Pop Culture Princess

Pop Culture Princess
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Wednesday, March 23, 2011

What makes a retelling of a legend most?

Last night,ABC aired a special called "Best In Film",which featured the results of a People magazine/ABC News poll about what folks considered to be the top five in several cinematic categories such as "Best Comedy" and "Greatest Movie Character."

All in all,the show was decent viewing(too many plugs for Blu Ray releases slipped in there)and a good excuse to talk about your favorite films. A few categories didn't make it into the special such as Best Horror-The Exorcist was the number one pick there-and Best Political/Historical(one of the many odd hybrid sections mashed in to the selection process).

Now,if I was making up lists like this,a category that I would have liked to see people vote for and discuss would be "Best Retelling of a Legend"-those stories that have been passed down from one generation to the next,with a steady number of film adaptations attached to them.

Here now,for your amusement,are the Top Five LRG picks for Best Retelling of a Legend,in reverse order. Some of these films may not be faithful to their source material but all of them stayed true to the spirit of the tale,which helped to ensure it's being passed on:


This version of the classic vampire novel wasn't a big box office hit but it did hit the mark with many budding fans of the genre,such as Buffy the Vampire Slayer alumna Marti Noxon,who cites the movie as the inspiration for BTVS's fifth season opener "Buffy Vs. Dracula."

The changes from the book are manifold,since it combined the well known stage play adaptation that leading man Frank Langella also starred in and received a Tony nomination for. The theatrical take on Dracula is known for bringing romance to the myth of the vampire,which the '79 film had in abundance,and can be seen as the template for the success of lovelorn vamp characters such as Twilight's Edward and Tru Blood's Bill Compton.

What makes this film stand above the numerous adaptations of Dracula is Langella's performance. His mix of sinister menace and brooding passion,with a touch of commanding as well as compelling desire,captures the essence of the legendary Count for his countless admirers throughout the ages:

4-ROMEO + JULIET(1996)

Putting a more modern spin on literary classics,particularly the works of Shakespeare,wasn't a radical notion by the time this film was introduced to audiences yet it's bold visual flair and strong performances brought the Bard full throttle into the MTV age.

The pop culture pomp and circumstance of Baz Luhrmann's Romeo + Juliet set off a slew of other Shakespeare inspired films aimed at the teen market,some which did better than others in that department.

The best thing about this particular edition of the timeless star crossed lovers and their sad story is just how cool it was to be able to have a Shakespearean experience that you could dance to:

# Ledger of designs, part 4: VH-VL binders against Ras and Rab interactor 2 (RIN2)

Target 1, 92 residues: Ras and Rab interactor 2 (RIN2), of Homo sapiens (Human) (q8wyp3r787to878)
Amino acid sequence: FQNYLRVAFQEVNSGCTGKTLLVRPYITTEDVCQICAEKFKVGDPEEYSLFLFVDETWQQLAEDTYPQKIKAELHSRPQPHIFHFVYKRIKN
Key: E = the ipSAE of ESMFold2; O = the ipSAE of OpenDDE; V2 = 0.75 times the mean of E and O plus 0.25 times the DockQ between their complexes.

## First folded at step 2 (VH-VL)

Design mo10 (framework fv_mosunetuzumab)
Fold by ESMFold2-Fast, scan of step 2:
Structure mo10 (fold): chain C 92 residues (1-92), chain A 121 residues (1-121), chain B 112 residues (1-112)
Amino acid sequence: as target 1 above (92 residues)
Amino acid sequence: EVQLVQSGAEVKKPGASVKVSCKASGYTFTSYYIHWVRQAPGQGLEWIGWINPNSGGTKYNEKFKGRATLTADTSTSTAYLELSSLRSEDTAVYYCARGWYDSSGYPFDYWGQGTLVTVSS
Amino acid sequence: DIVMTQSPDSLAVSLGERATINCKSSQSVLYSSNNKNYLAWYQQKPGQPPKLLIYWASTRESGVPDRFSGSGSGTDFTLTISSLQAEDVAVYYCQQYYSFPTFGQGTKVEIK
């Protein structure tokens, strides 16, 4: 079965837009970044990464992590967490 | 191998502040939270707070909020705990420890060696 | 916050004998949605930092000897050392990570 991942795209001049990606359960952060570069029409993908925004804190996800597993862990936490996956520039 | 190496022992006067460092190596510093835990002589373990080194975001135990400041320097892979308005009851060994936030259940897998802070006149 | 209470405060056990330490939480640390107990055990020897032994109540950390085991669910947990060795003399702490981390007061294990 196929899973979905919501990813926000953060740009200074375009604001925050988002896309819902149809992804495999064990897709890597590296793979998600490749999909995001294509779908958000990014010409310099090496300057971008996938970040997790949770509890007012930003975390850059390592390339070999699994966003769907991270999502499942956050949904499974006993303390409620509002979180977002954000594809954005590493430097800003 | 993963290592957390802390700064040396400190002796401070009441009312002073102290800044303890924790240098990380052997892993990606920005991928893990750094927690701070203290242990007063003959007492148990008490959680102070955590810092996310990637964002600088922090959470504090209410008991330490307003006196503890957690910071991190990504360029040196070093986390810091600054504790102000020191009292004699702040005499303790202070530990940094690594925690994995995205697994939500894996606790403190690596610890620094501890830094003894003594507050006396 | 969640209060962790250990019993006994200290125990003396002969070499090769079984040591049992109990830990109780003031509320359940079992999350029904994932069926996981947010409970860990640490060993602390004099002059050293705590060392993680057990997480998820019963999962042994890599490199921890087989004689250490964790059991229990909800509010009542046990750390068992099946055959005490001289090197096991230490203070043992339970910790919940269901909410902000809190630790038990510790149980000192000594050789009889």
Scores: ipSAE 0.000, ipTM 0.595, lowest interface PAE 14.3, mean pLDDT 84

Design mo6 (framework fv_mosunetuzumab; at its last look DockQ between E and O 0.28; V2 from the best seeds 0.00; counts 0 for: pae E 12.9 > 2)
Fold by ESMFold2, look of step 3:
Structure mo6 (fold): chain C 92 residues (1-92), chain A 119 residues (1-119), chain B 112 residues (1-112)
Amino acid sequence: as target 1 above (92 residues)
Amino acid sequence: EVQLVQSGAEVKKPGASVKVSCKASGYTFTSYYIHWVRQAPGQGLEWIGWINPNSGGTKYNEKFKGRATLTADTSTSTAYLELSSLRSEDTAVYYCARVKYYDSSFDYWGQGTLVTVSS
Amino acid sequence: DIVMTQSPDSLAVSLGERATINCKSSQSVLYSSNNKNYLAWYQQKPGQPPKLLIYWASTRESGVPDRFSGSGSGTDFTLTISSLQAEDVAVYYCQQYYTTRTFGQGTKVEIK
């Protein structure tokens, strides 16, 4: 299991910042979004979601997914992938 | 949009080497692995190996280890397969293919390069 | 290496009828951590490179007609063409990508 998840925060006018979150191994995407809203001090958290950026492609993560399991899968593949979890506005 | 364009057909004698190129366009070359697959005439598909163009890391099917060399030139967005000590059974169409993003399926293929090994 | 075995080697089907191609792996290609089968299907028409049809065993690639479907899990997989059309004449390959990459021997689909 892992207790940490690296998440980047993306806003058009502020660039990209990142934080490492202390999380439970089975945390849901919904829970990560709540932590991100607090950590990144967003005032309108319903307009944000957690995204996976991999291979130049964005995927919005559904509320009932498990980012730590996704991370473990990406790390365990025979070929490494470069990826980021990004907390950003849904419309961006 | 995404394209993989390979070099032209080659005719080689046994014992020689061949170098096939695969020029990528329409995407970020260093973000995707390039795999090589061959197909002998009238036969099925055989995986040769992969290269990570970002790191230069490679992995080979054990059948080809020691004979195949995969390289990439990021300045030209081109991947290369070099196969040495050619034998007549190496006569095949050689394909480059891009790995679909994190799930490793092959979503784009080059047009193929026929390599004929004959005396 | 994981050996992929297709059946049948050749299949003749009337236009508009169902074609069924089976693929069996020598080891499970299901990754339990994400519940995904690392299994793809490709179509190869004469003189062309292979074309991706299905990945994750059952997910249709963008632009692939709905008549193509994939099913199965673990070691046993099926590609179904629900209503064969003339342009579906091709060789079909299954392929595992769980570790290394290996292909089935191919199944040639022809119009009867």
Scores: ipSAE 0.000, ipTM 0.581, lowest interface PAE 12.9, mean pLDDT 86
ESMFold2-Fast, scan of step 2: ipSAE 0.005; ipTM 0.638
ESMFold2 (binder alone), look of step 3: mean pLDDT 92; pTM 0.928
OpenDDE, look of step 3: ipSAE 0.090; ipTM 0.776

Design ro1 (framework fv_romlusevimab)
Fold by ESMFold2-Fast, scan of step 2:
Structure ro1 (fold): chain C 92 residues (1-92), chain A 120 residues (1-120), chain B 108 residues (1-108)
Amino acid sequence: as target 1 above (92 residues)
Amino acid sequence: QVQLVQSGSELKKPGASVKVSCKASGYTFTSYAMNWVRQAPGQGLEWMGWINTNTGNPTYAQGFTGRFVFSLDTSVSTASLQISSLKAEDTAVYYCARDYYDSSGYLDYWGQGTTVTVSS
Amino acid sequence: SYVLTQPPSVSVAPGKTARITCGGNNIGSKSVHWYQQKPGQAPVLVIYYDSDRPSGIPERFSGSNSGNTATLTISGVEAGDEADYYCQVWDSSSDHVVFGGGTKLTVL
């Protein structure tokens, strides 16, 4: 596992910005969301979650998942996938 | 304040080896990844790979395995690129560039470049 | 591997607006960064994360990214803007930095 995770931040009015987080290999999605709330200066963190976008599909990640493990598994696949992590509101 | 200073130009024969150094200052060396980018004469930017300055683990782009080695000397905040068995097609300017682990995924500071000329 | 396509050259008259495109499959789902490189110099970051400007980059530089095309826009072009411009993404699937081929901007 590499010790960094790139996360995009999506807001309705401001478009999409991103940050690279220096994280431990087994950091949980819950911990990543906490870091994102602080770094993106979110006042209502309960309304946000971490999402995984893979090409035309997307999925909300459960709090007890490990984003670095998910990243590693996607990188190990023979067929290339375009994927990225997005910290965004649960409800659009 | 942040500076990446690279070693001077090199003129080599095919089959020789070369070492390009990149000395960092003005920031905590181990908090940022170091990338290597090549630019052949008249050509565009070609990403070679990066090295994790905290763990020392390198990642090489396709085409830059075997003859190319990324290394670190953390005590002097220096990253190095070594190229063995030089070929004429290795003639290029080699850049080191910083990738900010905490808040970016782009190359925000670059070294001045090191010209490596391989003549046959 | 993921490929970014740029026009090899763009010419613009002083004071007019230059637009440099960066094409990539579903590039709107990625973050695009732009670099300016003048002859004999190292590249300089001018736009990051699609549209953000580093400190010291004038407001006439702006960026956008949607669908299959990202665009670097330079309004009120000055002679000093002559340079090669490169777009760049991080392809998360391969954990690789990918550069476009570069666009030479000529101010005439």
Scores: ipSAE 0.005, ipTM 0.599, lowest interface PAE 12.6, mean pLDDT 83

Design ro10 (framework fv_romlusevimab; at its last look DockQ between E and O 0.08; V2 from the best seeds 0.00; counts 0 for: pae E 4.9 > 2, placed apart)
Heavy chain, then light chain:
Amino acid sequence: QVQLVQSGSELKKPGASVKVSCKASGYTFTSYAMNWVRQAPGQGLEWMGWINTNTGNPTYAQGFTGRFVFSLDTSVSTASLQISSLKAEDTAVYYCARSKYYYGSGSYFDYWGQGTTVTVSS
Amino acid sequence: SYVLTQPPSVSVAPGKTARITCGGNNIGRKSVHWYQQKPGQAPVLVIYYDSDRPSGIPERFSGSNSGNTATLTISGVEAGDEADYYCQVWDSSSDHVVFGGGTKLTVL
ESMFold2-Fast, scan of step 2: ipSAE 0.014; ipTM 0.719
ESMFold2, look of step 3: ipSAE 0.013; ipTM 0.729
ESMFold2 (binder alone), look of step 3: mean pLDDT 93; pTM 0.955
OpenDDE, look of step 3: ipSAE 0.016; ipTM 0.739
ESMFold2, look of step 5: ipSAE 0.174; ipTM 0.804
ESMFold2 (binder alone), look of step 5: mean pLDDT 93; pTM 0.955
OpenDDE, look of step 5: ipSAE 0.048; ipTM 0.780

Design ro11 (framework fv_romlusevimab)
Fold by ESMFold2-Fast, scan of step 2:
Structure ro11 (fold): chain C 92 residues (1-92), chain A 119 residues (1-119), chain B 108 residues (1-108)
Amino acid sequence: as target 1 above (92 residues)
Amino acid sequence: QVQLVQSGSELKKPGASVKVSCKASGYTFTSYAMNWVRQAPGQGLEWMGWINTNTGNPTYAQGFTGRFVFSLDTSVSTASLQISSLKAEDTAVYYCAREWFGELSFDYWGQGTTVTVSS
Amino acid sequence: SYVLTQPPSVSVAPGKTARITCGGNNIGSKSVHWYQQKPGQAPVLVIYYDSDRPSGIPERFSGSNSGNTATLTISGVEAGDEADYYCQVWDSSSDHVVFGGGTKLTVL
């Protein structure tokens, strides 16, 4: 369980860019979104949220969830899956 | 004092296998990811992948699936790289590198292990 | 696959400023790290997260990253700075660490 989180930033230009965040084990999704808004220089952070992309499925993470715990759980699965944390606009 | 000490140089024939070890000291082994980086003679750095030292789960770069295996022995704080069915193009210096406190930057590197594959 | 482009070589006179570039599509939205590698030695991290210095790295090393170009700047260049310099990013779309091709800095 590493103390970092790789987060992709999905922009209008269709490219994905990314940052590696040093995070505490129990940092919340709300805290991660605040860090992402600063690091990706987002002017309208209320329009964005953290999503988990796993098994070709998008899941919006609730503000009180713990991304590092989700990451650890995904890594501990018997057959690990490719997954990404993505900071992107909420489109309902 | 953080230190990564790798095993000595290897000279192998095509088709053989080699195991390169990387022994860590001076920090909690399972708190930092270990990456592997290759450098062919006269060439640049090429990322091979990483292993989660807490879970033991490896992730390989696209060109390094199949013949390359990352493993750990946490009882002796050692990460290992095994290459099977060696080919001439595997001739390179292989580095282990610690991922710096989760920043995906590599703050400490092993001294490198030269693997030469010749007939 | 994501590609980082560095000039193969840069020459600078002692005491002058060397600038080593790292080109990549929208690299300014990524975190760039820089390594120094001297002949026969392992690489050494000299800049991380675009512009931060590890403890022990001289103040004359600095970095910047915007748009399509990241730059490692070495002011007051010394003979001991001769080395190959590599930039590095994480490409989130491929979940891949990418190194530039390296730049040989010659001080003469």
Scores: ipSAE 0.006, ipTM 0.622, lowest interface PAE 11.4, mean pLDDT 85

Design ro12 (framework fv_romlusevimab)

John Boorman's earthy take on the King Arthur legend was not the your father's old fashioned notion of Camelot,that's for sure. The film has a strong operatic air to it,especially in the soundtrack,and was seen as over the top by critics of that day.

Yet,the merging of the Arthurian mythos with the grittiness of sex and violence that modern filmmakers were now free to use gave the story a whole new relevance and nuance to it. While the look of the film is still admired today,it's the fresh take on the story that makes Excalibur a notable achievement in fantasy films:


While there have been many Hollywood leading men,with the most recent being Kevin Costner and Russell Crowe,donning the tights of Sherwood Forest's main Merry Man,none of them can hold a candle to Errol Flynn who made that role one of his best.

It's not just Flynn that makes the movie such a great take on the Robin Hood legend. The solidly built plot points of the script,the marvelous ensemble of actors assembled including Claude Rains,Basil Rathbone and of course,Olivia de Havillard and the well choreographed action sequences all helped to create a rousing film that those who wish to tread the same path should look to before taking up artistic arms:


Why director Michael Mann was not nominated for Best Director for his breathtaking version of the James Fenimore Cooper novel(combined with influences from a 1936 Hollywood adaptation starring Randolph Scott)at the Oscars that year is a debate best left to film scholars.

Instead,let us look at the ways in which this movie captured the spirit of raw Americana that is associated with novels set in the early days of our country. The film showcases the beauty of the wilderness and highlights the sense of independence in it's heroes and villains that is a defining trait of early Americans,especially on screen.

The plot also allows for discussion about the politics of conquest,both between the invaders and the original settlers,as well as the price paid by those caught in the middle of these power struggles. With such a elegantly woven creative canvas,Last of the Mohicans is assured of not being allowed to fade away from the annuals of classic American fiction:

Well,I hoped all of you enjoyed this list and I'll be adding a poll on the side so that you can vote on which one of these films is your favorite. The best part of storytelling is the hope that the tale is worth repeating as time goes on and while many of them don't appear to have that worry,you can't be too sure that a clunker will come along that ruins it for everyone. Then again,even a awful adaptation can inspire others to make a better one:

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